Why are we there?

  • Armed conflict
  • Epidemic
  • Access to health care
  • Natural disaster

Our work

 

This is an excerpt from MSF's 2012 International Activity Report:.

Conflict across large areas of the Central African Republic (CAR) at the end of 2012 increased health needs and further destabilized the fragile health system. The situation only got worse in 2013 and into 2014.

The latest round of violence began when a military campaign by an alliance of rebel forces called Séléka took a number of major towns and territory in eastern and central regions of CAR. By early 2013, Séléka forces had reached the gates of the capital Bangui.

Thousands of people fled into the bush, and hospitals and health posts were abandoned. MSF teams, already working in five regions across the country, continued activities and launched extra mobile clinics to attend to the medical needs of the displaced.

An emergency surgical team began work in Kaga-Bandoro, and donations were made to hospitals and clinics in locations affected by violence.

 

Urgent health crisis

The conflict only exacerbated medical needs, which were already huge, even in stable areas of the country. The health system suffers from a lack of qualified staff and there are few public facilities outside the capital.

Shortages of essential medicines are frequent and many people cannot afford to pay the fees required for treatment. In short, a large proportion of the population does not have access even to the most basic health care, and mortality rates are above emergency levels.

In 2012, MSF teams worked with the Ministry of Health in seven hospitals and more than 30 health posts, providing a wide range of services: basic and specialist health care, maternity and paediatric services, surgery, HIV and TB care, and treatment for neglected diseases, including sleeping sickness (human African trypanosomiasis).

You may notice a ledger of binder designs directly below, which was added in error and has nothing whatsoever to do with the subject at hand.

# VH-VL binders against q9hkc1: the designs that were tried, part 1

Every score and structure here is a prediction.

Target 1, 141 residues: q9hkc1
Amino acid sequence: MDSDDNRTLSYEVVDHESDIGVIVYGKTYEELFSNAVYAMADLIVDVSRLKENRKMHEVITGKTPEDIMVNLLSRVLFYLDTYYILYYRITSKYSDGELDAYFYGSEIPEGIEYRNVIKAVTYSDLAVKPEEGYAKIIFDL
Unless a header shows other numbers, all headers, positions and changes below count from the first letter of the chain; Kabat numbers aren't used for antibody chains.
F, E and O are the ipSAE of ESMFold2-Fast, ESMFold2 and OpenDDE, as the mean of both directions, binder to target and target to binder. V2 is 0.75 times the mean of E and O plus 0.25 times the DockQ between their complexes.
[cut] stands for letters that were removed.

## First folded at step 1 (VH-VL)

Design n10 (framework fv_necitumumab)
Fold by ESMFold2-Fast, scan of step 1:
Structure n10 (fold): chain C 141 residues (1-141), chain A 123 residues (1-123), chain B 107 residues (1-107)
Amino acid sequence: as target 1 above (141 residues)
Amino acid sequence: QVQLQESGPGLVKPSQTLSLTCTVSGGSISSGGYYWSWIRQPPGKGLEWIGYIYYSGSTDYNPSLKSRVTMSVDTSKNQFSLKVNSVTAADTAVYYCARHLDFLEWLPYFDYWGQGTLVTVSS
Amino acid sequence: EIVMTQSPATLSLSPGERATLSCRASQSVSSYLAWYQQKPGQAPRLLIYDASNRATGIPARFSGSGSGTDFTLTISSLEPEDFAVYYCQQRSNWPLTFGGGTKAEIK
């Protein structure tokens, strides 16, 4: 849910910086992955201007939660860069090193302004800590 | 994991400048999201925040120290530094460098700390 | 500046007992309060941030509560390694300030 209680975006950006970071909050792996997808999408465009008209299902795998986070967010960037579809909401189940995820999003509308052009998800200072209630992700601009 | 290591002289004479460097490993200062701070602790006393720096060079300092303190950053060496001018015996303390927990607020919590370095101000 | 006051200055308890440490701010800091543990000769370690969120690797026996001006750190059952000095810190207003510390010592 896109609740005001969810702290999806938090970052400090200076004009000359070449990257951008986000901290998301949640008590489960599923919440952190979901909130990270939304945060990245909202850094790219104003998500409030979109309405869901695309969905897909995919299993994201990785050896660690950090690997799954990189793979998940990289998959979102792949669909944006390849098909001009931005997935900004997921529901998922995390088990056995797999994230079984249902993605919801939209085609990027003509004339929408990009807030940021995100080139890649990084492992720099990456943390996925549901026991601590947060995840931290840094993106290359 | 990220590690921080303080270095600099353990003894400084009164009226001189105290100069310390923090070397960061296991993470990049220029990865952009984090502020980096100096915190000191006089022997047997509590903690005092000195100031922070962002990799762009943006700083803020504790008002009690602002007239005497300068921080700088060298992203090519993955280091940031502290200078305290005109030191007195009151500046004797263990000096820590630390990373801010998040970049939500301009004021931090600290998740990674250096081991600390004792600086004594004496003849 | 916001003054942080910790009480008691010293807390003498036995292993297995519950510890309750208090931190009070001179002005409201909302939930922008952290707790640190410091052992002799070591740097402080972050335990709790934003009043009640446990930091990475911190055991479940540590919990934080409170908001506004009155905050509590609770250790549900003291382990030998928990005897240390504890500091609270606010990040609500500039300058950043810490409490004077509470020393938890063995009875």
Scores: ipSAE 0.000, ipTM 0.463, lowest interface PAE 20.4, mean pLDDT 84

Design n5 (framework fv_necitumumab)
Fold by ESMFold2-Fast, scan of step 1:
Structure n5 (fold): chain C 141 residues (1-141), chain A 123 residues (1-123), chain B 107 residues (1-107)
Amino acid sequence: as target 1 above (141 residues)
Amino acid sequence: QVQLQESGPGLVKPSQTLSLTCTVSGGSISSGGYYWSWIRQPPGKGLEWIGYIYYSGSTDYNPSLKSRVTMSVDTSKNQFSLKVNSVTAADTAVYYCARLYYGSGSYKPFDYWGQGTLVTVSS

In 2013 and 2014, MSF opened several new emergency programs designed to treat people directly or indirectly injured due to the violence and people whose treatment was interrupted because they fled their homes to escape imminent attacks.

In any and all years, though, malaria is one of the main causes of death in the country and a major priority for MSF programs. The goal is to boost prevention and offer communities diagnosis and treatment in more locations.

  • In the report State of Silent Crisis, published in 2011, Médecins Sans Frontières/Doctors Without Borders (MSF) called for greater medical assistance in the Central African Republic.
 

An MSF nurse makes her morning rounds, checking on patients at Zémio hospital. © Sarah Elliott/MSF

Testing new tools for sleeping sickness

The Central African Republic is one of the few countries where sleeping sickness remains a problem. Sleeping sickness attacks the central nervous system and is deadly if untreated, but both diagnosis and treatment are complex and difficult to administer.

In Batangafo, MSF is using a new rapid diagnostic test for the disease and participating in clinical trials of a new oral treatment for last-stage sleeping sickness developed by the not-for-profit research and development organisation, the Drugs for Neglected Diseases initiative (DNDi).

The mobile sleeping sickness team screened more than 4,500 people for the disease in the southeast of the country. Access to the region has been difficult for some years due to attacks by the Lord’s Resistance Army, but in 2012 many displaced people left Zémio, returning to their home villages to start farming again.

At the end of 2012, MSF had 1,300 staff in Central African Republic. MSF has worked in the country since 1996.

Patient story

Melissa
Melissa is the mother of a seven-month-old girl who arrived at Batangafo hospital with malaria and anaemia, requiring a blood transfusion.

“I had to leave my other children with my family to come to the hospital. My baby had a fever for three days. When she started having convulsions I decided to search for help.

"After two days walking to the health centre in Boulam, they referred us to the hospital by motorbike taxi.”

After two days at the hospital, Melissa’s daughter’s condition had improved.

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